Corporate Governance of Banks and Financial Institutions: Economic Theory, Supervisory Practice, Evidence and Policy

36 Pages Posted: 13 Mar 2020 Last revised: 19 Mar 2020

See all articles by Klaus J. Hopt

Klaus J. Hopt

Max Planck Institute for Comparative and International Private Law; European Corporate Governance Institute (ECGI)

Date Written: March 13, 2020

Abstract

Banks are special, and so is the corporate governance of banks and other financial institutions as compared with the general corporate governance of non-banks. Empirical evidence, mostly gathered after the financial crisis, confirms this. Banks practicing good corporate governance in the traditional, shareholder-oriented style fared less well than banks having less shareholder-prone boards and less shareholder influence. The special governance of banks and other financial institutions is firmly embedded in bank supervisory law and regulation. Most recently there has been intense discussion on the purpose of (non-bank) corporations. Shareholder governance and stakeholder governance have been and still are the two different prevailing regimes in the United States and in Europe, particularly in Germany. Yet for banks this difference has given way to stakeholder and, more particularly, creditor or debtholder governance, certainly in bank supervision and regulation. The implications of this for research and reform are still uncertain and controversial. The regulatory core issues for the corporate governance of banks are manifold. A key problem is the composition and qualification of the (one tier or two tier) board. The legislative task is to enhance independent as well as qualified control. Yet the proposal of giving creditors a special seat in the board disregards the reality of labor codetermination. Giving bank supervisors a permanent seat in the board would create serious conflicts of interest since they would have to supervise themselves. There are many other important special issues of bank governance, for example the duties and liabilities of bank directors in particular as far as risk and compliance are concerned, but also the remuneration paid to bank directors and senior managers or key function holders. Claw-back provisions, either imposed by law or introduced by banks themselves, exist already in certain countries and are beneficial. Much depends on enforcement, an understudied topic.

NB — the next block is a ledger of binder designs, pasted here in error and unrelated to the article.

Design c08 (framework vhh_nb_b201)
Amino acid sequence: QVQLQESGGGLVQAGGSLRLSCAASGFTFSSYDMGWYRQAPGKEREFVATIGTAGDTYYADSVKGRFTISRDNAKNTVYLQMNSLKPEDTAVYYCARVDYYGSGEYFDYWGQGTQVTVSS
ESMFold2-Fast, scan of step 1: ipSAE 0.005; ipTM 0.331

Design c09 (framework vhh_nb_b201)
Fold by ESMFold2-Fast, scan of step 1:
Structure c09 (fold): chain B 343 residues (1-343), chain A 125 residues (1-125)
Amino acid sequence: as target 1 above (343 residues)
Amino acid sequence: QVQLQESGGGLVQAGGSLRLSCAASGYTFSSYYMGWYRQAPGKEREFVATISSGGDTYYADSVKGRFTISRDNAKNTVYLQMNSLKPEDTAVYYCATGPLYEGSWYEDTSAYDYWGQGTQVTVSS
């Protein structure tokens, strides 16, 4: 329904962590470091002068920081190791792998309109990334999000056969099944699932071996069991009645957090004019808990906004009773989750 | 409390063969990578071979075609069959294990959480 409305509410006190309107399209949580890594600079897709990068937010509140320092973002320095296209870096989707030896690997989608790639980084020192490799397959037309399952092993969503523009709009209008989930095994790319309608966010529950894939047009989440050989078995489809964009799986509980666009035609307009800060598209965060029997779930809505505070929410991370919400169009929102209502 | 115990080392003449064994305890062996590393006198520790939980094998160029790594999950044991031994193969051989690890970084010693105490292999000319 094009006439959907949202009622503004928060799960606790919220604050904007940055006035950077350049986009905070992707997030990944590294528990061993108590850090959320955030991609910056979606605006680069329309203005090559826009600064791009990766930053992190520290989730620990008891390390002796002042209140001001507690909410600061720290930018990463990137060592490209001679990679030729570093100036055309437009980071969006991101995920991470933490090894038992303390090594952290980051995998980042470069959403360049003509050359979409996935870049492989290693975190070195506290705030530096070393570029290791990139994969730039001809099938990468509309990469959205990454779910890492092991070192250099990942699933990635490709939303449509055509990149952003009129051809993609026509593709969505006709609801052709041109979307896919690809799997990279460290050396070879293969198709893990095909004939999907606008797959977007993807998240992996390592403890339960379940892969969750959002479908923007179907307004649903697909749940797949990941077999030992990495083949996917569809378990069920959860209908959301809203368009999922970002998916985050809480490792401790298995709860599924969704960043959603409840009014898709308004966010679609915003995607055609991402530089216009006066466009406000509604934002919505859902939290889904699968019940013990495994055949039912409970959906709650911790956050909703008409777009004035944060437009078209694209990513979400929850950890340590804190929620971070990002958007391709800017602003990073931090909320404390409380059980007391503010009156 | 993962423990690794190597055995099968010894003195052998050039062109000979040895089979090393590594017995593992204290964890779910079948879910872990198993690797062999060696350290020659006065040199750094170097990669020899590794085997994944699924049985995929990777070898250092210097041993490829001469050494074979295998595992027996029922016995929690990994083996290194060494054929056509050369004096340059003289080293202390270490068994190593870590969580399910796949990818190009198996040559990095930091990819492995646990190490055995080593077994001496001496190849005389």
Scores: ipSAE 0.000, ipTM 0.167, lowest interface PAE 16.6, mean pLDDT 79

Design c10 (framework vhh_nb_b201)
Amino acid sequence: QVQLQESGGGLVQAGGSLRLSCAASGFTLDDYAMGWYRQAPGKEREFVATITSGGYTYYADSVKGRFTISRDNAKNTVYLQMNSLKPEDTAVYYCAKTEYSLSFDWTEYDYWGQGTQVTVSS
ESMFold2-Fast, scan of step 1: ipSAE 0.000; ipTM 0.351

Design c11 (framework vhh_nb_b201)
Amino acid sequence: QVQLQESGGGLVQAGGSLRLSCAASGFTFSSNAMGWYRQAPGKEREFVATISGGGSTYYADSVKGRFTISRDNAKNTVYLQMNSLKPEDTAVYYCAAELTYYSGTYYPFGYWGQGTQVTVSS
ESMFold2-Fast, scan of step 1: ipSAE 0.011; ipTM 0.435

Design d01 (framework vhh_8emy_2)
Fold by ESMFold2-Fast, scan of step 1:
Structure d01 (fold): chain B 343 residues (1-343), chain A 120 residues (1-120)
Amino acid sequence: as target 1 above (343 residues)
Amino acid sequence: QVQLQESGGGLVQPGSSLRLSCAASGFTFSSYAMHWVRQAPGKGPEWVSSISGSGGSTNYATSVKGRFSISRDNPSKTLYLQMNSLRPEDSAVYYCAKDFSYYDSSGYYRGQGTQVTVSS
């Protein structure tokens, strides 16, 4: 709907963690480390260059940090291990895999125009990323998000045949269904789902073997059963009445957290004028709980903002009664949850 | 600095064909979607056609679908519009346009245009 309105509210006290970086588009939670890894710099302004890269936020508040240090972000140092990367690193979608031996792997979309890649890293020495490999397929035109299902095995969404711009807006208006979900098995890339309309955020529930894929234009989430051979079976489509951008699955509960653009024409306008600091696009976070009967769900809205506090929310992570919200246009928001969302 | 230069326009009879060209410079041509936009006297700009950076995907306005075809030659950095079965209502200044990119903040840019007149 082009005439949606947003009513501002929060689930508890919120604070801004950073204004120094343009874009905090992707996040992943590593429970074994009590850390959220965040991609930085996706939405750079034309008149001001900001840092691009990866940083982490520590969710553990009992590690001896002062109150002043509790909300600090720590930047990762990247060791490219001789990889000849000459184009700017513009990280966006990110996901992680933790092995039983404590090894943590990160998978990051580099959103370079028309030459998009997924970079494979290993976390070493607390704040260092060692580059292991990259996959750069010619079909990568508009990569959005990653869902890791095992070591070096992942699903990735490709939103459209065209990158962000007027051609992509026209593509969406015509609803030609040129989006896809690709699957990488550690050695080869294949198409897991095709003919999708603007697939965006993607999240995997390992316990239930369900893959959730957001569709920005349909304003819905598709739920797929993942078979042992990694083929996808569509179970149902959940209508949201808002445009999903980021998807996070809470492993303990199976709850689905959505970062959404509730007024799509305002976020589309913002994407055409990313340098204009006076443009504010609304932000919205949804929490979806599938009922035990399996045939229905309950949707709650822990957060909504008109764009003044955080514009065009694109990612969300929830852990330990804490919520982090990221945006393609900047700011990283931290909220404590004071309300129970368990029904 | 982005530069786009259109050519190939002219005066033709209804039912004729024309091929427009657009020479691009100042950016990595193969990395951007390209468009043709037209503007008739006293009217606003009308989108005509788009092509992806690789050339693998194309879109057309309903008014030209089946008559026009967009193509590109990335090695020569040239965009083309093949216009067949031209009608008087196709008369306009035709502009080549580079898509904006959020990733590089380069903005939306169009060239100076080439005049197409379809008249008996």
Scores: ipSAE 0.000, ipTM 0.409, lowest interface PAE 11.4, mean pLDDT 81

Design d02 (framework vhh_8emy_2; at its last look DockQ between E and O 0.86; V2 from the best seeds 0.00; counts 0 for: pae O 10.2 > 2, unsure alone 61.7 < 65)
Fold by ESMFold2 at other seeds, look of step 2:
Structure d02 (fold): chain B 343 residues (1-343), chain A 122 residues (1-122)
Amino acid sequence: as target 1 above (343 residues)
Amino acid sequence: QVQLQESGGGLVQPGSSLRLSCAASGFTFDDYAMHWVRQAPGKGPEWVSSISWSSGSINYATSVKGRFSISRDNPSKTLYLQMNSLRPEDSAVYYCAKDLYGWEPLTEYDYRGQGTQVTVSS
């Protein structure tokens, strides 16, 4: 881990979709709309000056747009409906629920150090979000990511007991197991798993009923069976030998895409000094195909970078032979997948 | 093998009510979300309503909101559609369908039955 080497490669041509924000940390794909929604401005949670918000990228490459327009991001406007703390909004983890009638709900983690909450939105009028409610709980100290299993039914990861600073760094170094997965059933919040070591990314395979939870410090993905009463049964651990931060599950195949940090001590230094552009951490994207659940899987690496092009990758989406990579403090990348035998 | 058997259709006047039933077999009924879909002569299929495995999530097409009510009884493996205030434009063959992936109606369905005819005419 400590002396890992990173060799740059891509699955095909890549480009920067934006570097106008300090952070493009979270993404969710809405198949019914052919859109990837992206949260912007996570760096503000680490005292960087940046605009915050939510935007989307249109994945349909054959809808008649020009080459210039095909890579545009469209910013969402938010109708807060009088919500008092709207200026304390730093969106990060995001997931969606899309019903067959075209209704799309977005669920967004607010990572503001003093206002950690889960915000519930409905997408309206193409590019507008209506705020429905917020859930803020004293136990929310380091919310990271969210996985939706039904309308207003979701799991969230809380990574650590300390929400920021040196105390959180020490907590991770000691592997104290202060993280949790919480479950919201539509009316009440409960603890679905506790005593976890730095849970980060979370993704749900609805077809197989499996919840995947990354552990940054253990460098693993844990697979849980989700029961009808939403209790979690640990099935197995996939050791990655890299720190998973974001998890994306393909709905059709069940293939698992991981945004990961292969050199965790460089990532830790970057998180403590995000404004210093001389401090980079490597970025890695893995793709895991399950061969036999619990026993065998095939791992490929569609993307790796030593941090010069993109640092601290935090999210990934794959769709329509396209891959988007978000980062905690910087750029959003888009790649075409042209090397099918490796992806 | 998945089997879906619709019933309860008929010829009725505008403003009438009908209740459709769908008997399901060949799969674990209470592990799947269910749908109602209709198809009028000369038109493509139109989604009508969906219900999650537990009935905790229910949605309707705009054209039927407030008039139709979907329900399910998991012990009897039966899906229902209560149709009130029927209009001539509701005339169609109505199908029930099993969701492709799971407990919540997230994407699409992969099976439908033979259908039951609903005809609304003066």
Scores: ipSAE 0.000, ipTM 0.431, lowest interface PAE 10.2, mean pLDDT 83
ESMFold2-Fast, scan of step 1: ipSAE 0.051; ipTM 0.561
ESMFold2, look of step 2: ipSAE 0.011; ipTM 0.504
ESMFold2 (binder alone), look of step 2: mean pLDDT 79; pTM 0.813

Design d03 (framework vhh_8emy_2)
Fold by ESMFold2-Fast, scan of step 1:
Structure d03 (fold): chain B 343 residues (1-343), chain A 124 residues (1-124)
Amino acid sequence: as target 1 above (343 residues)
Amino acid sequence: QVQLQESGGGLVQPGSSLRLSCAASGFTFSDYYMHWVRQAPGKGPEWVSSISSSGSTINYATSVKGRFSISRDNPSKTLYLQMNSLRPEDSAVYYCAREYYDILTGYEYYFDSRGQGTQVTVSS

Keywords: corporate governance, economics of bank governance, debtholder governance, purpose of the (bank) corporation, financial institutions, bank regulation, bank supervision

JEL Classification: G3, G21, G28, K23

Suggested Citation

Hopt, Klaus J., Corporate Governance of Banks and Financial Institutions: Economic Theory, Supervisory Practice, Evidence and Policy (March 13, 2020). European Corporate Governance Institute - Law Working Paper No. 507/2020, Available at SSRN: https://ssrn.com/abstract=3553780 or http://dx.doi.org/10.2139/ssrn.3553780

Klaus J. Hopt (Contact Author)

Max Planck Institute for Comparative and International Private Law ( email )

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European Corporate Governance Institute (ECGI)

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